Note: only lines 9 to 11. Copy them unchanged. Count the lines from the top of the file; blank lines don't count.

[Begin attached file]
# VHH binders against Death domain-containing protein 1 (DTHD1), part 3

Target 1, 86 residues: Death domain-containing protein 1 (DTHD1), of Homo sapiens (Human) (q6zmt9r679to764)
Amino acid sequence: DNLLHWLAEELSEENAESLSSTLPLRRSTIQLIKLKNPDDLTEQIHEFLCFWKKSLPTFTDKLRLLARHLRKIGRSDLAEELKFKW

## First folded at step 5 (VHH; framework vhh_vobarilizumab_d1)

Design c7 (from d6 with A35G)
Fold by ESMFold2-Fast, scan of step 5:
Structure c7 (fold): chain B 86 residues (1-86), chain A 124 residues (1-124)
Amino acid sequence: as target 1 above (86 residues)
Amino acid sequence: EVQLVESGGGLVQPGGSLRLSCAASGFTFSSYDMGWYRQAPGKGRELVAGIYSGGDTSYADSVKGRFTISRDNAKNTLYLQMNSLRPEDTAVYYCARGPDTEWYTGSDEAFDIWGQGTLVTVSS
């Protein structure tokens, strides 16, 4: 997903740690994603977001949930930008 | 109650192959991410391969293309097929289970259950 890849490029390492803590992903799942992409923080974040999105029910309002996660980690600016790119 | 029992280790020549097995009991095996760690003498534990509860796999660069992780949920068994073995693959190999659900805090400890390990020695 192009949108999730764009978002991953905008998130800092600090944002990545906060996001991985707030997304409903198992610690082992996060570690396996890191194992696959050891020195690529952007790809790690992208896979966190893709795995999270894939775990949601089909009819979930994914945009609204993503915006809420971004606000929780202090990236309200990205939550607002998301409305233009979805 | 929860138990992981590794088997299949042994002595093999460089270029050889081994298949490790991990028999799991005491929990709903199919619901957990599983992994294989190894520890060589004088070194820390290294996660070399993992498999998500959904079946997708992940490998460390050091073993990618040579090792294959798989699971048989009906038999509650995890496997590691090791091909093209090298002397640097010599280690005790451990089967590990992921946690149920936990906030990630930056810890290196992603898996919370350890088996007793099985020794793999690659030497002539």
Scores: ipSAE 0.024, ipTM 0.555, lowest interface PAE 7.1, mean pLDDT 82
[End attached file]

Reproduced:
Amino acid sequence: EVQLVESGGGLVQPGGSLRLSCAASGFTFSSYDMGWYRQAPGKGRELVAGIYSGGDTSYADSVKGRFTISRDNAKNTLYLQMNSLRPEDTAVYYCARGPDTEWYTGSDEAFDIWGQGTLVTVSS
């Protein structure tokens, strides 16, 4: 997903740690994603977001949930930008 | 109650192959991410391969293309097929289970259950 890849490029390492803590992903799942992409923080974040999105029910309002996660980690600016790119 | 029992280790020549097995009991095996760690003498534990509860796999660069992780949920068994073995693959190999659900805090400890390990020695 192009949108999730764009978002991953905008998130800092600090944002990545906060996001991985707030997304409903198992610690082992996060570690396996890191194992696959050891020195690529952007790809790690992208896979966190893709795995999270894939775990949601089909009819979930994914945009609204993503915006809420971004606000929780202090990236309200990205939550607002998301409305233009979805 | 929860138990992981590794088997299949042994002595093999460089270029050889081994298949490790991990028999799991005491929990709903199919619901957990599983992994294989190894520890060589004088070194820390290294996660070399993992498999998500959904079946997708992940490998460390050091073993990618040579090792294959798989699971048989009906038999509650995890496997590691090791091909093209090298002397640097010599280690005790451990089967590990992921946690149920936990906030990630930056810890290196992603898996919370350890088996007793099985020794793999690659030497002539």
Scores: ipSAE 0.024, ipTM 0.555, lowest interface PAE 7.1, mean pLDDT 82